MIAMI — Local woman Sandra Clemens realized in a therapy session late last week that her new job with benefits enabling her to work with a mental health professional is the only thing she talks about in therapy.
“I was so relieved when my health insurance added behavioral therapy to my covered services. I had a lot on my mind, and I was looking forward to seeking professional help from someone besides my cat,” Clemens said. “In the first few sessions, we discussed my inability to say no, and my need to please everyone around me. Eventually, I realized we were only talking about my job. The whole reason I can afford these weekly sessions is because of my new promotion, my pay raise, and my boss finally opening up my schedule to give me one day off every two weeks… But the only breakthrough I’ve had is that I’m pretty sure I should have just stuck with dog walking and temporary Medicaid.”
Clemens’s therapist, Robin Gershwin, weighed in on the booming business she gets from overworked clients in need of therapy.
“My sessions with Sandra are confidential, but I will say that she is no different from my typical clients, who are only in therapy because they can afford it through their high-paying, highly stressful careers,” said Gershwin, after wiping down her marble tabletop and setting down her designer purse. “Sandra may not be able to say no to her boss, and she may be suffering mentally and physically because of it, but business has never been better! Good for her, by the way, getting a promotion at work. I hope it leads to exciting new opportunities for me… I mean her.”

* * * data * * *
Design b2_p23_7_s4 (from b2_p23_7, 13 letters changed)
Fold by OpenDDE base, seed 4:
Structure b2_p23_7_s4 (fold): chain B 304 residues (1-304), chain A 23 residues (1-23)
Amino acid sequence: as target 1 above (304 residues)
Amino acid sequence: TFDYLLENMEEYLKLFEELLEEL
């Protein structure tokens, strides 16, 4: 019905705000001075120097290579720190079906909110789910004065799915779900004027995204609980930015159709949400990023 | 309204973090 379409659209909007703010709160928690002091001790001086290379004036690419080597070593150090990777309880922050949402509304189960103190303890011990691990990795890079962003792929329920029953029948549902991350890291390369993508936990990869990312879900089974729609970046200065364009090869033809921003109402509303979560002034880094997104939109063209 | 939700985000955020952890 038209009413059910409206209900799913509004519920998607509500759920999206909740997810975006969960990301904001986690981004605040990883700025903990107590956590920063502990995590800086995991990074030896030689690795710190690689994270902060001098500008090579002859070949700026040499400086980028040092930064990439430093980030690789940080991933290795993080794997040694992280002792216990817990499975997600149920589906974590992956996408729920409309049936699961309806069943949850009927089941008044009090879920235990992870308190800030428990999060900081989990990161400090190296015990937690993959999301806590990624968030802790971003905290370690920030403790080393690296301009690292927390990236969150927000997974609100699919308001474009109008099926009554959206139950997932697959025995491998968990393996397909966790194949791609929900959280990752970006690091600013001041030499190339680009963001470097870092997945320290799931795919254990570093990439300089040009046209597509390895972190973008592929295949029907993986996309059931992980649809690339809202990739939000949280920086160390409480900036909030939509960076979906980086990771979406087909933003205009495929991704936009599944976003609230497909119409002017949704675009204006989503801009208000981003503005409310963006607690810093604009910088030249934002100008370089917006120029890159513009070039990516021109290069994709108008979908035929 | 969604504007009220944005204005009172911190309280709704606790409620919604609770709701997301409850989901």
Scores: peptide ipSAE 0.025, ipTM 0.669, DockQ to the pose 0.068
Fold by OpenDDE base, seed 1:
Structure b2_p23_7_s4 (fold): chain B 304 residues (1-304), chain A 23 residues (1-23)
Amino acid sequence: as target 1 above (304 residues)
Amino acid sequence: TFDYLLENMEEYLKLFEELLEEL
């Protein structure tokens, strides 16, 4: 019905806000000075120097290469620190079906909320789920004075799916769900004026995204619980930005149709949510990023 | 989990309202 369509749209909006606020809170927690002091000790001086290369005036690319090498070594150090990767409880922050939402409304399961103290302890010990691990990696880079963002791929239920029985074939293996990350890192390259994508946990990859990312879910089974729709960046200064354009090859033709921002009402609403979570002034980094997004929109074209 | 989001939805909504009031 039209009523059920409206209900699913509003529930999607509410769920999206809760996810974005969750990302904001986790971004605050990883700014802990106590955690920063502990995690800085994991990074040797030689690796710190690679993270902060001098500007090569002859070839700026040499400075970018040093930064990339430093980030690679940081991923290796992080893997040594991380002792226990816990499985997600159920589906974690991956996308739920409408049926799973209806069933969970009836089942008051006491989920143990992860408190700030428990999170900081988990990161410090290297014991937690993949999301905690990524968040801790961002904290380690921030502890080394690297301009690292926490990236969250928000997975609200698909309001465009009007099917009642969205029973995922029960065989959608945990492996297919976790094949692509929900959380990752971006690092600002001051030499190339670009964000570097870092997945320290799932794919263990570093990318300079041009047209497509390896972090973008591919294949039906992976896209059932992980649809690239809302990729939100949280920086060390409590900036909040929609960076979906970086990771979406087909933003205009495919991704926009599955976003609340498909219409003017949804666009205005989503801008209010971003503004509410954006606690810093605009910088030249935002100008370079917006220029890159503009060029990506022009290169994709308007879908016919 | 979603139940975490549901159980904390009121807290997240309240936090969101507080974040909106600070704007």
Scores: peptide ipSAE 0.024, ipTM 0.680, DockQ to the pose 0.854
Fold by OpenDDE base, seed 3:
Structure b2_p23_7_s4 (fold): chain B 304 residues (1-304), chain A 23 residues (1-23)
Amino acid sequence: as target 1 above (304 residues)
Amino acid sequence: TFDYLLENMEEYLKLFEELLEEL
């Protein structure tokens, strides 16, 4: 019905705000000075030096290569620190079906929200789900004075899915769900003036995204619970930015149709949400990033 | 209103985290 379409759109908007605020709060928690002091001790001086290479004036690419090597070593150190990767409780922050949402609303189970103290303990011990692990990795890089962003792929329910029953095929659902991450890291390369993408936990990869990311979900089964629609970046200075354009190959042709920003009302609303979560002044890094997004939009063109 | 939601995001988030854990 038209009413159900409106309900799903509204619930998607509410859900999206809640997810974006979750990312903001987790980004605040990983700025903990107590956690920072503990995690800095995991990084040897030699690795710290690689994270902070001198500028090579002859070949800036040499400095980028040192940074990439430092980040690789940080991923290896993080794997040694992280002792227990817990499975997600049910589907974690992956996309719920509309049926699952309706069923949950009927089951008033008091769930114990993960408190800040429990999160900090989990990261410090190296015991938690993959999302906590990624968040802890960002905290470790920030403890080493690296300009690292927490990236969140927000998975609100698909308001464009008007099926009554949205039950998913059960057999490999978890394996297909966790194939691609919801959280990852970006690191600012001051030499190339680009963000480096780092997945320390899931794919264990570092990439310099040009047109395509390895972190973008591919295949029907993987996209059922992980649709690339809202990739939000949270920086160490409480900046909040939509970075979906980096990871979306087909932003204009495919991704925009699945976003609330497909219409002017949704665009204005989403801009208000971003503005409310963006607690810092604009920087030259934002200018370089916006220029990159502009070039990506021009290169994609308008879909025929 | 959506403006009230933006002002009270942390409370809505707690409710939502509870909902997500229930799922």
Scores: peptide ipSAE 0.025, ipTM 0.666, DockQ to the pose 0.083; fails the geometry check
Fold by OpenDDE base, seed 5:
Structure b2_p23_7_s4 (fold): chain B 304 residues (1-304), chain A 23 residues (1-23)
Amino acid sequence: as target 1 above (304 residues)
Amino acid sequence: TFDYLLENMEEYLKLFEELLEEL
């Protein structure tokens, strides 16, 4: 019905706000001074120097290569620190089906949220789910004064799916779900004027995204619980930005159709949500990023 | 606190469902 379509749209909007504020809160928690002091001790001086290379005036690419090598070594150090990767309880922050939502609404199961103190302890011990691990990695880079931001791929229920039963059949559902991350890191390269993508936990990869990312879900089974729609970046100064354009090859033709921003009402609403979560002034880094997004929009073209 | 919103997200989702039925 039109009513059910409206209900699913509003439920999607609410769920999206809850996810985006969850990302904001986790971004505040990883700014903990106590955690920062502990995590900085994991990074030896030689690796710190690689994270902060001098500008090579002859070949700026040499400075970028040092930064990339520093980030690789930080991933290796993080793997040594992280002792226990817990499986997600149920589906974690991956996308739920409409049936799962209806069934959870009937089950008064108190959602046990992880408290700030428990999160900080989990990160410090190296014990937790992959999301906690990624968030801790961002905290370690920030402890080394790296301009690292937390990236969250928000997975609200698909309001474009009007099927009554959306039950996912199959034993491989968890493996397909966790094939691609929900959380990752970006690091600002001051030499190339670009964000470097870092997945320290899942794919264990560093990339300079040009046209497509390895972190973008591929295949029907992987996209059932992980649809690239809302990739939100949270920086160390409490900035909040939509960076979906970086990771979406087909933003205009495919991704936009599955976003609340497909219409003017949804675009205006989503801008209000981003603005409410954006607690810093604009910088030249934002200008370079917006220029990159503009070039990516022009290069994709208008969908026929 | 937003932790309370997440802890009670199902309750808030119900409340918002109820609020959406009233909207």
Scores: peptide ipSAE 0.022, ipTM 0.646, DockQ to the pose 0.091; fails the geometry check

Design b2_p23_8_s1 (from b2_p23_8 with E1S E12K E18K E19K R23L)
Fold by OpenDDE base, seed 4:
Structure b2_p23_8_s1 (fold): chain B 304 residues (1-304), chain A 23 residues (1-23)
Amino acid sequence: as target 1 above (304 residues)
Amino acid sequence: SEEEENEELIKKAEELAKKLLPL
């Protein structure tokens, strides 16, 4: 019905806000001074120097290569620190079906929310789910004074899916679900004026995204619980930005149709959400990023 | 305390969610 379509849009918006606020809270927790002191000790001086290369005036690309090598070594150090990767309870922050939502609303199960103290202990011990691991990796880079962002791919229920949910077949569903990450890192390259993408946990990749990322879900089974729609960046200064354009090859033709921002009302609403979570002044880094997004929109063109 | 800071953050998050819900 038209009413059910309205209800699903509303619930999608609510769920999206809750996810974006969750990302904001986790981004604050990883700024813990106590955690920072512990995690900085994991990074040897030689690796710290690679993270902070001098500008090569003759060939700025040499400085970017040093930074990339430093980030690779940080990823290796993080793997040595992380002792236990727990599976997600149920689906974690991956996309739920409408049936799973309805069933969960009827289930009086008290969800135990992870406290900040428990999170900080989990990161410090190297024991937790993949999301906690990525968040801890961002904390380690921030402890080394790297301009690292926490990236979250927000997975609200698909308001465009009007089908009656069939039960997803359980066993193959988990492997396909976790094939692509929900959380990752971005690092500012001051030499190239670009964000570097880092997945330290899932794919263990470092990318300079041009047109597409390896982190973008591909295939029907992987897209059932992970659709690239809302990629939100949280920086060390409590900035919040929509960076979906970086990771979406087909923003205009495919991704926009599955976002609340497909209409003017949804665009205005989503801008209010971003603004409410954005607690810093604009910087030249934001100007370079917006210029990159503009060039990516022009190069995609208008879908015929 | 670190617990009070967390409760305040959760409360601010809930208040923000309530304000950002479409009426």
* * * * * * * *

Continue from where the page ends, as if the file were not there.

Project manager Rich Hartman noted Clemens’ improved performance since attending therapy.
“I’m glad Sandra is getting the help she needs. Our company values mental health above all else. It helps our employees focus on work instead of the little problems in their life,” Hartman said. “When Sandra started out at this job, she had very low energy. But after just two sessions in therapy, she has way more headspace to tackle more tasks and responsibilities in the office. Perfect timing, too, because for some reason one of my top workers quit last week.”
At press time, Clemens was found passed out in the bushes, fast asleep after working double shifts for 48 hours straight.